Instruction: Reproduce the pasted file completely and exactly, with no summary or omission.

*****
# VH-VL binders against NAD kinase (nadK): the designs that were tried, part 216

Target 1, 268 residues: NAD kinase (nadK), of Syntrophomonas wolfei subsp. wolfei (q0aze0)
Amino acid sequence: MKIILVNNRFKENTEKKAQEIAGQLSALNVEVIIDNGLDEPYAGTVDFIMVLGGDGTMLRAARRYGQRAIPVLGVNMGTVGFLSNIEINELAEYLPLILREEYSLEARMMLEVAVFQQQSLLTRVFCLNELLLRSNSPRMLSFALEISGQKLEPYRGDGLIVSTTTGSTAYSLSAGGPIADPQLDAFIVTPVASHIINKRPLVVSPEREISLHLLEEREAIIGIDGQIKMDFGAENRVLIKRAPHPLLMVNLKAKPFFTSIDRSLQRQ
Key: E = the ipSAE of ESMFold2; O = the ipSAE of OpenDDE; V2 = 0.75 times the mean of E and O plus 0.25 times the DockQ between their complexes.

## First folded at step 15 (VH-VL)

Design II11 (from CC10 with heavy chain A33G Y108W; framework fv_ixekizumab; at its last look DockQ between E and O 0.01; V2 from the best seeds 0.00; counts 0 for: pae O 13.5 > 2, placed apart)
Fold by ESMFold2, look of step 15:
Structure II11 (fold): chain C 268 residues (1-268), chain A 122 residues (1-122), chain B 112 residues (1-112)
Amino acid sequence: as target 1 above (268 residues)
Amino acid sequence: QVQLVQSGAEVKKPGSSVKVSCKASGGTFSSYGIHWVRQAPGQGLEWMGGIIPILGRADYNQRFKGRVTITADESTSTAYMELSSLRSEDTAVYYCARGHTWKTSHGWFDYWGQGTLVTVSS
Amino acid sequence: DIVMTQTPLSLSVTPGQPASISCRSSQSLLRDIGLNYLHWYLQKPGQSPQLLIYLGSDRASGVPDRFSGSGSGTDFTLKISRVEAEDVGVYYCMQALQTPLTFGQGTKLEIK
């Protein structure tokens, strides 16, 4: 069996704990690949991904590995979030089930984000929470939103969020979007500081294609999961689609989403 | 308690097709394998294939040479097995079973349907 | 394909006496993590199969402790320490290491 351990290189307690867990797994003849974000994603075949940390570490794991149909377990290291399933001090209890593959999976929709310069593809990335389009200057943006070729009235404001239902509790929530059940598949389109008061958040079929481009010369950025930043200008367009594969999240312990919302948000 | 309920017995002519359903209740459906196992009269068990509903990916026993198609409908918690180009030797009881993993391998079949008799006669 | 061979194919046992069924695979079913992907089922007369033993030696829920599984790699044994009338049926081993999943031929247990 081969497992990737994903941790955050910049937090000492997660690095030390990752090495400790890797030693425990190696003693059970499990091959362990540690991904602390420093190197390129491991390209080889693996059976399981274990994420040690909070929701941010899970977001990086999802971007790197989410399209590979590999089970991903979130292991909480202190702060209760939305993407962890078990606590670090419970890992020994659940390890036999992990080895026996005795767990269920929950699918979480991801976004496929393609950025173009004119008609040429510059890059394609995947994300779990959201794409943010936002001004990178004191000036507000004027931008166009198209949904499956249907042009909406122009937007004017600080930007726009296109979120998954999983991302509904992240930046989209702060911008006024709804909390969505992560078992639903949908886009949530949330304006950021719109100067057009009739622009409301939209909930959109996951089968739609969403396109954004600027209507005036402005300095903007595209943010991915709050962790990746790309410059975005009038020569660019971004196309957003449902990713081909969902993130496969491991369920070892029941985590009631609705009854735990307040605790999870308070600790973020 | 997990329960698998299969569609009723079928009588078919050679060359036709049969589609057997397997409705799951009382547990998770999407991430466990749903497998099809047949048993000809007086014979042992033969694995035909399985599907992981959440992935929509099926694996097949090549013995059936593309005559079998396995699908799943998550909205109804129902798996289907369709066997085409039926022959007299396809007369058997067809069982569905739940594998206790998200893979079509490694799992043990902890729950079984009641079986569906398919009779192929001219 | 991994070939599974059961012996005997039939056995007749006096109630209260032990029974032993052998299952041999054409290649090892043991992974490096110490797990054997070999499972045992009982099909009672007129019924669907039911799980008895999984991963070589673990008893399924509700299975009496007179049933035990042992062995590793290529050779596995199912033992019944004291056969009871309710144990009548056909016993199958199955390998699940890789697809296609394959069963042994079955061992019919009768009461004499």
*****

# VH-VL binders against NAD kinase (nadK): the designs that were tried, part 216

Target 1, 268 residues: NAD kinase (nadK), of Syntrophomonas wolfei subsp. wolfei (q0aze0)
Amino acid sequence: MKIILVNNRFKENTEKKAQEIAGQLSALNVEVIIDNGLDEPYAGTVDFIMVLGGDGTMLRAARRYGQRAIPVLGVNMGTVGFLSNIEINELAEYLPLILREEYSLEARMMLEVAVFQQQSLLTRVFCLNELLLRSNSPRMLSFALEISGQKLEPYRGDGLIVSTTTGSTAYSLSAGGPIADPQLDAFIVTPVASHIINKRPLVVSPEREISLHLLEEREAIIGIDGQIKMDFGAENRVLIKRAPHPLLMVNLKAKPFFTSIDRSLQRQ
Key: E = the ipSAE of ESMFold2; O = the ipSAE of OpenDDE; V2 = 0.75 times the mean of E and O plus 0.25 times the DockQ between their complexes.

## First folded at step 15 (VH-VL)

Design II11 (from CC10 with heavy chain A33G Y108W; framework fv_ixekizumab; at its last look DockQ between E and O 0.01; V2 from the best seeds 0.00; counts 0 for: pae O 13.5 > 2, placed apart)
Fold by ESMFold2, look of step 15:
Structure II11 (fold): chain C 268 residues (1-268), chain A 122 residues (1-122), chain B 112 residues (1-112)
Amino acid sequence: as target 1 above (268 residues)
Amino acid sequence: QVQLVQSGAEVKKPGSSVKVSCKASGGTFSSYGIHWVRQAPGQGLEWMGGIIPILGRADYNQRFKGRVTITADESTSTAYMELSSLRSEDTAVYYCARGHTWKTSHGWFDYWGQGTLVTVSS
Amino acid sequence: DIVMTQTPLSLSVTPGQPASISCRSSQSLLRDIGLNYLHWYLQKPGQSPQLLIYLGSDRASGVPDRFSGSGSGTDFTLKISRVEAEDVGVYYCMQALQTPLTFGQGTKLEIK
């Protein structure tokens, strides 16, 4: 069996704990690949991904590995979030089930984000929470939103969020979007500081294609999961689609989403 | 308690097709394998294939040479097995079973349907 | 394909006496993590199969402790320490290491 351990290189307690867990797994003849974000994603075949940390570490794991149909377990290291399933001090209890593959999976929709310069593809990335389009200057943006070729009235404001239902509790929530059940598949389109008061958040079929481009010369950025930043200008367009594969999240312990919302948000 | 309920017995002519359903209740459906196992009269068990509903990916026993198609409908918690180009030797009881993993391998079949008799006669 | 061979194919046992069924695979079913992907089922007369033993030696829920599984790699044994009338049926081993999943031929247990 081969497992990737994903941790955050910049937090000492997660690095030390990752090495400790890797030693425990190696003693059970499990091959362990540690991904602390420093190197390129491991390209080889693996059976399981274990994420040690909070929701941010899970977001990086999802971007790197989410399209590979590999089970991903979130292991909480202190702060209760939305993407962890078990606590670090419970890992020994659940390890036999992990080895026996005795767990269920929950699918979480991801976004496929393609950025173009004119008609040429510059890059394609995947994300779990959201794409943010936002001004990178004191000036507000004027931008166009198209949904499956249907042009909406122009937007004017600080930007726009296109979120998954999983991302509904992240930046989209702060911008006024709804909390969505992560078992639903949908886009949530949330304006950021719109100067057009009739622009409301939209909930959109996951089968739609969403396109954004600027209507005036402005300095903007595209943010991915709050962790990746790309410059975005009038020569660019971004196309957003449902990713081909969902993130496969491991369920070892029941985590009631609705009854735990307040605790999870308070600790973020 | 997990329960698998299969569609009723079928009588078919050679060359036709049969589609057997397997409705799951009382547990998770999407991430466990749903497998099809047949048993000809007086014979042992033969694995035909399985599907992981959440992935929509099926694996097949090549013995059936593309005559079998396995699908799943998550909205109804129902798996289907369709066997085409039926022959007299396809007369058997067809069982569905739940594998206790998200893979079509490694799992043990902890729950079984009641079986569906398919009779192929001219 | 991994070939599974059961012996005997039939056995007749006096109630209260032990029974032993052998299952041999054409290649090892043991992974490096110490797990054997070999499972045992009982099909009672007129019924669907039911799980008895999984991963070589673990008893399924509700299975009496007179049933035990042992062995590793290529050779596995199912033992019944004291056969009871309710144990009548056909016993199958199955390998699940890789697809296609394959069963042994079955061992019919009768009461004499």